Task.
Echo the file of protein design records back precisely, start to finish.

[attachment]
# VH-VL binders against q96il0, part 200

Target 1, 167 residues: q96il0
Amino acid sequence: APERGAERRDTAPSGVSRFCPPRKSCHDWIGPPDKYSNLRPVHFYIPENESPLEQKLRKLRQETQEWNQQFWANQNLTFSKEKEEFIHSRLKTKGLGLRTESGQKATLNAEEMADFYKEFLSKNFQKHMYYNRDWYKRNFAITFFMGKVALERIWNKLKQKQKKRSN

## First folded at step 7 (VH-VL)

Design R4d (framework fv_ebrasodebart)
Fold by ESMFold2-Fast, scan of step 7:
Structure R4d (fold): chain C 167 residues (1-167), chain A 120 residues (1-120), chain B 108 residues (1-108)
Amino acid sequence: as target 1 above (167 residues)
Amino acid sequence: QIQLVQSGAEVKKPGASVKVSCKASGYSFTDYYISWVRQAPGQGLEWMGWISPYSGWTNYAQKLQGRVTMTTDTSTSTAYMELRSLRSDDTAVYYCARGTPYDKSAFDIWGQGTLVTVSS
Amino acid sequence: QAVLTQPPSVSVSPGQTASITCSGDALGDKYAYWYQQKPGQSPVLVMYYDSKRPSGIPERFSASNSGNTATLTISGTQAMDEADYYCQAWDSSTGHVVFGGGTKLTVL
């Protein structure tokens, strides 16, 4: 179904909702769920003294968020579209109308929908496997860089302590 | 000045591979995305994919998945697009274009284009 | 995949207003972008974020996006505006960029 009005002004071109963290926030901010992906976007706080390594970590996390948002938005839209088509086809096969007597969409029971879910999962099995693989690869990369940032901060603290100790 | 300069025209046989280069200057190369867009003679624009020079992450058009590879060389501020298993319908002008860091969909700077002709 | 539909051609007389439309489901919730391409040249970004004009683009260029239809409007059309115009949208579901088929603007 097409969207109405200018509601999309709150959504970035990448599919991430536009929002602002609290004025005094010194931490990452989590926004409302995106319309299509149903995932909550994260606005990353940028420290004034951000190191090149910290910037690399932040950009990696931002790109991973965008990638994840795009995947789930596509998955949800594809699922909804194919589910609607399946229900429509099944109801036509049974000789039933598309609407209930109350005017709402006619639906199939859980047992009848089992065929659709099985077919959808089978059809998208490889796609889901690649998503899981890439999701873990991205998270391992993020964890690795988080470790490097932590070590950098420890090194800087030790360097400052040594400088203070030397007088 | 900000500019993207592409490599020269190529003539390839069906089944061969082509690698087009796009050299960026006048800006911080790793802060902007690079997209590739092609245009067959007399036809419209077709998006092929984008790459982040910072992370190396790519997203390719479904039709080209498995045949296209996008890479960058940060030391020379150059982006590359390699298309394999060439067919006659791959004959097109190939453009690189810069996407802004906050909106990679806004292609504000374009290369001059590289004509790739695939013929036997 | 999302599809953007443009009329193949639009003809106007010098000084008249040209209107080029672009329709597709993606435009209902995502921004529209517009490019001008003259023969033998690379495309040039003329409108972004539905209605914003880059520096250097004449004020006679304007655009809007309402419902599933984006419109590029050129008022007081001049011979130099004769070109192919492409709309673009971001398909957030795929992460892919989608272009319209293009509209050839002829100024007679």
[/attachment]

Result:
# VH-VL binders against q96il0, part 200

Target 1, 167 residues: q96il0
Amino acid sequence: APERGAERRDTAPSGVSRFCPPRKSCHDWIGPPDKYSNLRPVHFYIPENESPLEQKLRKLRQETQEWNQQFWANQNLTFSKEKEEFIHSRLKTKGLGLRTESGQKATLNAEEMADFYKEFLSKNFQKHMYYNRDWYKRNFAITFFMGKVALERIWNKLKQKQKKRSN

## First folded at step 7 (VH-VL)

Design R4d (framework fv_ebrasodebart)
Fold by ESMFold2-Fast, scan of step 7:
Structure R4d (fold): chain C 167 residues (1-167), chain A 120 residues (1-120), chain B 108 residues (1-108)
Amino acid sequence: as target 1 above (167 residues)
Amino acid sequence: QIQLVQSGAEVKKPGASVKVSCKASGYSFTDYYISWVRQAPGQGLEWMGWISPYSGWTNYAQKLQGRVTMTTDTSTSTAYMELRSLRSDDTAVYYCARGTPYDKSAFDIWGQGTLVTVSS
Amino acid sequence: QAVLTQPPSVSVSPGQTASITCSGDALGDKYAYWYQQKPGQSPVLVMYYDSKRPSGIPERFSASNSGNTATLTISGTQAMDEADYYCQAWDSSTGHVVFGGGTKLTVL
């Protein structure tokens, strides 16, 4: 179904909702769920003294968020579209109308929908496997860089302590 | 000045591979995305994919998945697009274009284009 | 995949207003972008974020996006505006960029 009005002004071109963290926030901010992906976007706080390594970590996390948002938005839209088509086809096969007597969409029971879910999962099995693989690869990369940032901060603290100790 | 300069025209046989280069200057190369867009003679624009020079992450058009590879060389501020298993319908002008860091969909700077002709 | 539909051609007389439309489901919730391409040249970004004009683009260029239809409007059309115009949208579901088929603007 097409969207109405200018509601999309709150959504970035990448599919991430536009929002602002609290004025005094010194931490990452989590926004409302995106319309299509149903995932909550994260606005990353940028420290004034951000190191090149910290910037690399932040950009990696931002790109991973965008990638994840795009995947789930596509998955949800594809699922909804194919589910609607399946229900429509099944109801036509049974000789039933598309609407209930109350005017709402006619639906199939859980047992009848089992065929659709099985077919959808089978059809998208490889796609889901690649998503899981890439999701873990991205998270391992993020964890690795988080470790490097932590070590950098420890090194800087030790360097400052040594400088203070030397007088 | 900000500019993207592409490599020269190529003539390839069906089944061969082509690698087009796009050299960026006048800006911080790793802060902007690079997209590739092609245009067959007399036809419209077709998006092929984008790459982040910072992370190396790519997203390719479904039709080209498995045949296209996008890479960058940060030391020379150059982006590359390699298309394999060439067919006659791959004959097109190939453009690189810069996407802004906050909106990679806004292609504000374009290369001059590289004509790739695939013929036997 | 999302599809953007443009009329193949639009003809106007010098000084008249040209209107080029672009329709597709993606435009209902995502921004529209517009490019001008003259023969033998690379495309040039003329409108972004539905209605914003880059520096250097004449004020006679304007655009809007309402419902599933984006419109590029050129008022007081001049011979130099004769070109192919492409709309673009971001398909957030795929992460892919989608272009319209293009509209050839002829100024007679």